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University of Maryland College Park Campus. MF-D 8/31/06.
The University of Maryland, College Park (The Daily Record/Maximilian Franz)

Maryland’s college towns lackluster, report says

When it comes to good college towns, Maryland has some work to do.

College Park ranked No. 110 (out of 280 cities) on WalletHub’s new list of “2014’s Best and Worst College Cities & Towns in America.”

Baltimore came in even lower; at No. 192. Other college towns across the state, such as Salisbury, got no love at all.

The report is timely in Maryland, because the state recently announced a new incentive program aimed at boosting certain kinds of economic activity in areas surrounding colleges, universities and other institutions.

Under the state’s RISE Zone program, businesses in certain industries that relocate or expand into one of the designated areas would be able to receive tax credits and priority consideration for other state incentive programs.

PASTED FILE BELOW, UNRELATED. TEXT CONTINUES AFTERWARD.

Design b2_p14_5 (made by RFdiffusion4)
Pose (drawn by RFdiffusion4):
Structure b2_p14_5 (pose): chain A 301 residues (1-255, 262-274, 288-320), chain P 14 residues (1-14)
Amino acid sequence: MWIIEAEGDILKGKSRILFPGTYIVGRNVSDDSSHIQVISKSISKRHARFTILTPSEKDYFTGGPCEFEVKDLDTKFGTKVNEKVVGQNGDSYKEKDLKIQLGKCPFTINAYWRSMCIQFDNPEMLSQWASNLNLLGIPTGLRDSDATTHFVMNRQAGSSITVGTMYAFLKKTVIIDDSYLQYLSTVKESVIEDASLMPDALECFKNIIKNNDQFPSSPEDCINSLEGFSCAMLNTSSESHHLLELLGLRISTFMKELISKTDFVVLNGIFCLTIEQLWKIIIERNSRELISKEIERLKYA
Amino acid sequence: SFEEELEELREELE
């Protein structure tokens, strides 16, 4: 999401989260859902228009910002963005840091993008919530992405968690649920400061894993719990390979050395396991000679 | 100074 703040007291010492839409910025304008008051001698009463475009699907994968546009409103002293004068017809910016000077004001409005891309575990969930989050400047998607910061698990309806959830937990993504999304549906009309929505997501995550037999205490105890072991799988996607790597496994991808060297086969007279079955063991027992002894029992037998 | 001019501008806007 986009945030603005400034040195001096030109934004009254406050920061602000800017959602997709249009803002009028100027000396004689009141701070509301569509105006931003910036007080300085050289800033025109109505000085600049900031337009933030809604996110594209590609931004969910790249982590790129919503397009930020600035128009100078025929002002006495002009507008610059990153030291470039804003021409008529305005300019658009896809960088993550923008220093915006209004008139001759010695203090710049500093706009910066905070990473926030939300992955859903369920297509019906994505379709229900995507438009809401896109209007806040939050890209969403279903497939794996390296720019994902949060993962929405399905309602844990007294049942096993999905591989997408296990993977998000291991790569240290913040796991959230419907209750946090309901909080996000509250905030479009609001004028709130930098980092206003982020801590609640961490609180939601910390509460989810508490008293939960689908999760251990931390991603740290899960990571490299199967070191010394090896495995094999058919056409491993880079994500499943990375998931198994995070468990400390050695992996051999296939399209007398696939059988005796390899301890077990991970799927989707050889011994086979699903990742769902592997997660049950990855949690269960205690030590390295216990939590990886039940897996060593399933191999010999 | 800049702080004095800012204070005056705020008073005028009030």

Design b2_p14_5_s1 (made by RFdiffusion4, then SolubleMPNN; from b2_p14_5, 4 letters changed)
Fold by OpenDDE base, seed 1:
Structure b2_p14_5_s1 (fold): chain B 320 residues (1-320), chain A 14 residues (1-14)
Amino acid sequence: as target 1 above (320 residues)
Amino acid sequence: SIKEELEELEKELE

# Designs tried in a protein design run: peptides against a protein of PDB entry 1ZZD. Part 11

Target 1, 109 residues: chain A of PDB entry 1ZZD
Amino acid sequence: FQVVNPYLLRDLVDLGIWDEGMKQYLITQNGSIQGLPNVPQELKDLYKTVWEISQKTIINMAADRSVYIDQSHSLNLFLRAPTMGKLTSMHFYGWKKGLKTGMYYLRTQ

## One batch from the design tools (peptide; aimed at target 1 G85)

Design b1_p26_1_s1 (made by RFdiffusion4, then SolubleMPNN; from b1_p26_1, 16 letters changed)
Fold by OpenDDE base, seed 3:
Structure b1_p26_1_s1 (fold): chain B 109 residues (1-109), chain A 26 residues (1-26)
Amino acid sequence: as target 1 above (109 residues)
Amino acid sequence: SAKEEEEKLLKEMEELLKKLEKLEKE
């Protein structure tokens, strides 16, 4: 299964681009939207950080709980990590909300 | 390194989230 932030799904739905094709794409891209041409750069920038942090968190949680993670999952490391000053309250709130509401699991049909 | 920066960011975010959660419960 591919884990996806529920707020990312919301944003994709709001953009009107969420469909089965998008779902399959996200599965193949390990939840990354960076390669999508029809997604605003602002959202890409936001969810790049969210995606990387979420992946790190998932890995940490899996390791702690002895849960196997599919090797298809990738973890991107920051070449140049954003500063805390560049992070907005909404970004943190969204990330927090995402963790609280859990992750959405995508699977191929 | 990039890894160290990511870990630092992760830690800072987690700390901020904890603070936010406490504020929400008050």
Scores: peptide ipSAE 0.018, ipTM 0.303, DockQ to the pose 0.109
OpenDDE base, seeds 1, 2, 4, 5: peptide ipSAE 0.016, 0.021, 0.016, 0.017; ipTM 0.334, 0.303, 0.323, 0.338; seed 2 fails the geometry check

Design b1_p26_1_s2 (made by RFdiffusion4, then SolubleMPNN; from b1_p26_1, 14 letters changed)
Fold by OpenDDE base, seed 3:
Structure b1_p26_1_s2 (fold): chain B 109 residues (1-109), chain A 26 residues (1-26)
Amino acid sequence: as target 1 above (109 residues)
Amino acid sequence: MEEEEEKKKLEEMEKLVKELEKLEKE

The program was designed to leverage the expertise of the state’s colleges, universities and federal research hubs, and amplify their potential to create new jobs and activity in the surrounding region.

But even if that program turns out to be wildly successful, Maryland’s college towns wouldn’t magically skyrocket up the rankings. Lots of other factors are at play, such as the number of part-time jobs that are available (the RISE Zone program aims to stimulate development in hot industries, like cybersecurity, rather than fast-casual dining.)

The WalletHub report also looked at cities’ crime rates, cost-of-living, nightlife options, demographics and other factors — important stuff like the average cost of a pizza. Seriously… that’s in there.

When the rankings were organized into groups of small, medium and large cities, Maryland’s towns performed better. College Park was No. 35 among small cities; Baltimore was No. 48 among large cities.

About Alissa Gulin

Alissa Gulin covers health care, education and general business at The Daily Record.